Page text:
The simplest things get to me since becoming a mom. Like, around the time Ada turned 6 months old, a laundry detergent commercial reduced me to a teary, blubbering mess.
“You have a child forever,” the announcer warmly spoke into my heart,
“. . . but a baby for only one year.”
Hold up! This wild ride of parenthood started a short time ago, I thought. How the heck can it go any faster? A baby is a baby for two years, am I right?
Well, contrary to my long-held belief, my friends and family told me I was indeed wrong. According to most basic information I can find on the subject, indeed – the term “toddler” refers to a child:
- Ages 1 to 3. Check.
- Whose weight has tripled since birth. Check.
- Who is walking on his/her own. Check.
She even has her own purse, car, and kitchen for goodness sake.
She's a T------
Still, for some reason, I am absolutely unwilling to accept that this now 14-almost-15-month-old is a full-on toddler. I have trouble saying the word. Writing it. Typing it out. I must force myself. Perhaps it’s my own issue, the one where I’m clinging to the new mom title. Surely a mom of a toddler can’t hide behind that all-forgiving façade anymore.
And if not, I’ll be screwed for excuses as to why my house is a disaster and my hair hasn’t been washed in two days. Yes. That stuff still happens more frequently than I'd like to admit.
True. Ada’s turning into quite the little person, but I argue she’s not yet a toddler. In my own selfish quest, I’ve discovered some points to help my case. Please hear me out on why I should enjoy Ada’s baby status for 10 more months.
// The 18-24-month size. Even clothing companies are confused about the delineation of baby/toddler. Why else would the Gap, for example, manufacture size 2T, but then “baby” clothes that fit up to 24 months? That’s right, BABY clothes.
// Airplane Seating. Children under the age of 2 can fly free, no? It’s because they are still—yes—babies and can easily be held and soothed (jury’s out on that one) in their mother’s or father’s arms.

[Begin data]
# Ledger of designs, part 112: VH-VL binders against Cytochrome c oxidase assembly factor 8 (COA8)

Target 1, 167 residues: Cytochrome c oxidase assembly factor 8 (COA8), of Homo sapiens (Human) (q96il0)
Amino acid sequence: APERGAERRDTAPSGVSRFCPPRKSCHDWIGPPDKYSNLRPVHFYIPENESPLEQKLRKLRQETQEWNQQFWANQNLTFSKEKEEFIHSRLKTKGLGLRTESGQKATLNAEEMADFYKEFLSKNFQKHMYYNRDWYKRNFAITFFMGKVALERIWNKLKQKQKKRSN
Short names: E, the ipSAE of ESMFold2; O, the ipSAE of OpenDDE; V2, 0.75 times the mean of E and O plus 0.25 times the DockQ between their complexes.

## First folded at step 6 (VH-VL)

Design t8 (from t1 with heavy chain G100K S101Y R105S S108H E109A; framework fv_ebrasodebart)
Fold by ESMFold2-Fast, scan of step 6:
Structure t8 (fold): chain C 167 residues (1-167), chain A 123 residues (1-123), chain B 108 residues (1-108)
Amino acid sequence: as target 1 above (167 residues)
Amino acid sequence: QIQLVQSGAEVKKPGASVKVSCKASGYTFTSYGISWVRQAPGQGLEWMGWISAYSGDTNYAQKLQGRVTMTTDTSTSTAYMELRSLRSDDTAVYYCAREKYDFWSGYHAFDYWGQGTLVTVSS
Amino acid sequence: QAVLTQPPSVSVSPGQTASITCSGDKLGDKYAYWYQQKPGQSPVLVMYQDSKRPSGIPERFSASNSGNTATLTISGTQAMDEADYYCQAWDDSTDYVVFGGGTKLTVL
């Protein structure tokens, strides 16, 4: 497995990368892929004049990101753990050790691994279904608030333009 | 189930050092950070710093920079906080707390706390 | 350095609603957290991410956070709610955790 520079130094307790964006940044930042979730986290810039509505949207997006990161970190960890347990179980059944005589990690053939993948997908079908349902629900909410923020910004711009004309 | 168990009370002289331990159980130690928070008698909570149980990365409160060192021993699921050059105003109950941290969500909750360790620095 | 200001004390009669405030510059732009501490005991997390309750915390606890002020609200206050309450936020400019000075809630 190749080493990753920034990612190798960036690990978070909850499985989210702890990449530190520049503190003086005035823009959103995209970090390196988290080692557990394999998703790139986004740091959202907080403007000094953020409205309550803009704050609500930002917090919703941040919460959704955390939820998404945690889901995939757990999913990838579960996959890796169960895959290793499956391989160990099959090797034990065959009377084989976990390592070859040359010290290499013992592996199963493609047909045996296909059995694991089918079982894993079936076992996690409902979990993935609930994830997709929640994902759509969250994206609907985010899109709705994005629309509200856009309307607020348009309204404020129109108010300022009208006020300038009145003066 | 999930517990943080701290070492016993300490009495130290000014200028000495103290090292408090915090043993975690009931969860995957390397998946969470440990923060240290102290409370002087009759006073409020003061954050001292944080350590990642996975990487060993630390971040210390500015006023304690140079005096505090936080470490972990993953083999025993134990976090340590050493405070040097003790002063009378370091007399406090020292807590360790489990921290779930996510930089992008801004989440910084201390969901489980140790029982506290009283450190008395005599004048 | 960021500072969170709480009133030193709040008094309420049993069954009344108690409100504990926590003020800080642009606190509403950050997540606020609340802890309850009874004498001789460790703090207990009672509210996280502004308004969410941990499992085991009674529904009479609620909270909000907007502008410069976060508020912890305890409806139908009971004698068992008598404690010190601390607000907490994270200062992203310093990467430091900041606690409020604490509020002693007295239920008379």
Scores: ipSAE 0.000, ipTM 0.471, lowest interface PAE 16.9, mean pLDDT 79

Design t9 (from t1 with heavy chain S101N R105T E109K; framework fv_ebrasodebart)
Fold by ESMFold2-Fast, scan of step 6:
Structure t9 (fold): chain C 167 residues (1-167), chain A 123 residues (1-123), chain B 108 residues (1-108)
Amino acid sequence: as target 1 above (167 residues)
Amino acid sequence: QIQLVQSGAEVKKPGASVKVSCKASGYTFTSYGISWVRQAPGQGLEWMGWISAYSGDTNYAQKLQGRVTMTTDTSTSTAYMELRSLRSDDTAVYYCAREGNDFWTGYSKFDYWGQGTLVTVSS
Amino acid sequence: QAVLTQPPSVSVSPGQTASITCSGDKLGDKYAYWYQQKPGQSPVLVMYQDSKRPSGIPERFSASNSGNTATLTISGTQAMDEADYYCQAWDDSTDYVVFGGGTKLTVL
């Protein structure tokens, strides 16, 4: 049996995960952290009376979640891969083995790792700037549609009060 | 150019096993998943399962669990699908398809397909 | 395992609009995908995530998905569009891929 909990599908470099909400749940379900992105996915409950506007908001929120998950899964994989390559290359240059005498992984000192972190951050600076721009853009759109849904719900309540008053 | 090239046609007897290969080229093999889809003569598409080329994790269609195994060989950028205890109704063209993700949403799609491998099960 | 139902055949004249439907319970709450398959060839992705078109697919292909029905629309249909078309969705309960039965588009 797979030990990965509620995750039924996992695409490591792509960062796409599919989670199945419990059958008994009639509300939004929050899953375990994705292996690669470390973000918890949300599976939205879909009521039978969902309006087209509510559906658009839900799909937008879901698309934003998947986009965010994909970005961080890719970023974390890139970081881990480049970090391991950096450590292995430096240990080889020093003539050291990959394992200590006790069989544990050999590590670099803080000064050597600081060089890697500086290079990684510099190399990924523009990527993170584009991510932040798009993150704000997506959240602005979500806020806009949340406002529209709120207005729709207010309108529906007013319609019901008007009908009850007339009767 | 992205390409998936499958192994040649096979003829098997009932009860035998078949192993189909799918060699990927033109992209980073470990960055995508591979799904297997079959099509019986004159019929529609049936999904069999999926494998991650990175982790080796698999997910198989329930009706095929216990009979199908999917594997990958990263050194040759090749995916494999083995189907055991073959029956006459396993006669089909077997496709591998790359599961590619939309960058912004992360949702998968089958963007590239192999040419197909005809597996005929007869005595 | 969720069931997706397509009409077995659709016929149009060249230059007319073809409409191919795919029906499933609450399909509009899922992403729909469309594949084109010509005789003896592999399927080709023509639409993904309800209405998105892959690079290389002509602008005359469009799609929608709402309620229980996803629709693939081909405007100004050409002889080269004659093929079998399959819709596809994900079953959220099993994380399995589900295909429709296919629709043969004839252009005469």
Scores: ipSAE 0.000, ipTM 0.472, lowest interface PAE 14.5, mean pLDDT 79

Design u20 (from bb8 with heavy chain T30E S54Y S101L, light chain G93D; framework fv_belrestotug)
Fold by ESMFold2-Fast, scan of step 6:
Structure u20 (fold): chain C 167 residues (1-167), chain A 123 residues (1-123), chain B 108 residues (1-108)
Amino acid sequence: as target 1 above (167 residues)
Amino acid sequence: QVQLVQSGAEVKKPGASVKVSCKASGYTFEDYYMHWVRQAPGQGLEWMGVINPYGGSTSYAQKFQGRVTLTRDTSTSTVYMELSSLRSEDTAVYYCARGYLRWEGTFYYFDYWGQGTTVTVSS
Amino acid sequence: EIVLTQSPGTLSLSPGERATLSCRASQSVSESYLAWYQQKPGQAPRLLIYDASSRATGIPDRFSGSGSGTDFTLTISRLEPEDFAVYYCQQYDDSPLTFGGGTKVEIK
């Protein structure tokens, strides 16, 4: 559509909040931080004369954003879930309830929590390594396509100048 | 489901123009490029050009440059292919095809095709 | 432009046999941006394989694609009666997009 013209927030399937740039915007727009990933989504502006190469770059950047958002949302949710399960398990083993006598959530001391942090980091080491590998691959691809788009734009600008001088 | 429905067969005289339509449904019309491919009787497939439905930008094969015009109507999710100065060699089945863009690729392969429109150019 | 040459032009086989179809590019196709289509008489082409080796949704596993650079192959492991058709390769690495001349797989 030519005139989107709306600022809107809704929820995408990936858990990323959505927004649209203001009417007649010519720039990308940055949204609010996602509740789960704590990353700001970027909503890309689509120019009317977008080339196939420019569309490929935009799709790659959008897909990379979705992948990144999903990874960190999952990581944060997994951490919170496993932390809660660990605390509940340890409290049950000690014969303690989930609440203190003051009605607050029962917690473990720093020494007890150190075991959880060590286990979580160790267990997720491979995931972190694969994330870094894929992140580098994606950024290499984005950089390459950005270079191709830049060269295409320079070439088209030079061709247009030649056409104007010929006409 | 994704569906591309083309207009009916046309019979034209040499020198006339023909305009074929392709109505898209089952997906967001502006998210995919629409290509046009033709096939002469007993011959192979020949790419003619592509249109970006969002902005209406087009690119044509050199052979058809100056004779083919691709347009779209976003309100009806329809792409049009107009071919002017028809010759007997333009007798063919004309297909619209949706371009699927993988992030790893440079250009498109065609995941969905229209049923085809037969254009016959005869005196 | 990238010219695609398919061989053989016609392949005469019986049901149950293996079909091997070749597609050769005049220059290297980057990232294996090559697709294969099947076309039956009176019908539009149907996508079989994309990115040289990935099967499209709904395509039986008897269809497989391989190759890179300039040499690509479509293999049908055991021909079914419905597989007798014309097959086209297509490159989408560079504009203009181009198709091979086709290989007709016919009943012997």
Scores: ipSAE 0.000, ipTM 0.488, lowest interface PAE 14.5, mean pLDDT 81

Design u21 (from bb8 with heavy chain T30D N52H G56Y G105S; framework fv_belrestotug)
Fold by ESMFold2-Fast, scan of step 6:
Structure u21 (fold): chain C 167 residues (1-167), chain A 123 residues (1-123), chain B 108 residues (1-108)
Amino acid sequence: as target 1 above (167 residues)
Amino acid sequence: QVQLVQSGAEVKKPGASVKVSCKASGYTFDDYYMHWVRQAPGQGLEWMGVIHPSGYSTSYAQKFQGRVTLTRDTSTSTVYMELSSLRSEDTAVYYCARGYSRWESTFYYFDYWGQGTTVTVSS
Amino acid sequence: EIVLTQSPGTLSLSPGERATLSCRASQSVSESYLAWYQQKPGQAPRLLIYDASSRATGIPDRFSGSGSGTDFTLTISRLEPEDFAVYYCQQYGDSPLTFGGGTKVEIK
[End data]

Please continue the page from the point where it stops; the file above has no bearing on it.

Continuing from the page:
// Cribs. Most people I know have their babies sleeping in a crib until age 2. Then a toddler or other big kid bed after their second birthday. Cribs are for, you guessed it, babies.
// Naps, potty training, rear-facing car seats, etc. When browsing around for the recommended age to change most any process or practice from babyhood, the magical age time and time again is 2. Two years old. Babies certainly can’t handle so much more change than they are already going through. Are you with me yet?
// Common age-speak. Stay with me on this one. I’ve always been annoyed by moms saying their child is “X months old” after the first birthday. Now? I totally get it. I feel like it doesn’t happen as much after age 2. In my opinion, only a baby’s age should be measured in terms of months, not a toddler’s.
Admittedly, Ada made a gigantic jump toward my own internal definition of toddlerdom over the past two weeks since I wrote this piece. She woke up and was just . . . different. Putting all the puzzle pieces in the right spots, running swiftly versus duck-walking, taking complicated directions (like "why don't you go get a book and your cup and take it to grandpa!").
I may need to just give in. Admit emotional defeat.
What do you think? I propose we strike a compromise. 18 months?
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